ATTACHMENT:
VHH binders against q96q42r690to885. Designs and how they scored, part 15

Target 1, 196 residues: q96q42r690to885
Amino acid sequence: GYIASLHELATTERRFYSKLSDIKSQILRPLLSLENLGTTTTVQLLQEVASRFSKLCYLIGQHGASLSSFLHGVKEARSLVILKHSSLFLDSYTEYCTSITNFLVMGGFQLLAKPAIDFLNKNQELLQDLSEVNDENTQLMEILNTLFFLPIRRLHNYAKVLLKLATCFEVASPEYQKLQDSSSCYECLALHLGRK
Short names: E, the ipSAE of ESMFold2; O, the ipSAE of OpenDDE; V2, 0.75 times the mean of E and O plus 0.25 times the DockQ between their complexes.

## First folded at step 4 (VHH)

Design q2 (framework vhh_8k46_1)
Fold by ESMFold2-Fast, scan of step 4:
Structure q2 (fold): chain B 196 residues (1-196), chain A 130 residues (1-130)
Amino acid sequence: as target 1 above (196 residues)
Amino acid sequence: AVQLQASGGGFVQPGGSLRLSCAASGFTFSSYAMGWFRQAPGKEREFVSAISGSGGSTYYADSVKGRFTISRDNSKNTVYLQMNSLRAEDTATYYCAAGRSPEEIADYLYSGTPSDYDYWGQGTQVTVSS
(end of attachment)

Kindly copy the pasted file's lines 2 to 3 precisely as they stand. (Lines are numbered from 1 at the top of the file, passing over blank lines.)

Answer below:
Target 1, 196 residues: q96q42r690to885
Amino acid sequence: GYIASLHELATTERRFYSKLSDIKSQILRPLLSLENLGTTTTVQLLQEVASRFSKLCYLIGQHGASLSSFLHGVKEARSLVILKHSSLFLDSYTEYCTSITNFLVMGGFQLLAKPAIDFLNKNQELLQDLSEVNDENTQLMEILNTLFFLPIRRLHNYAKVLLKLATCFEVASPEYQKLQDSSSCYECLALHLGRK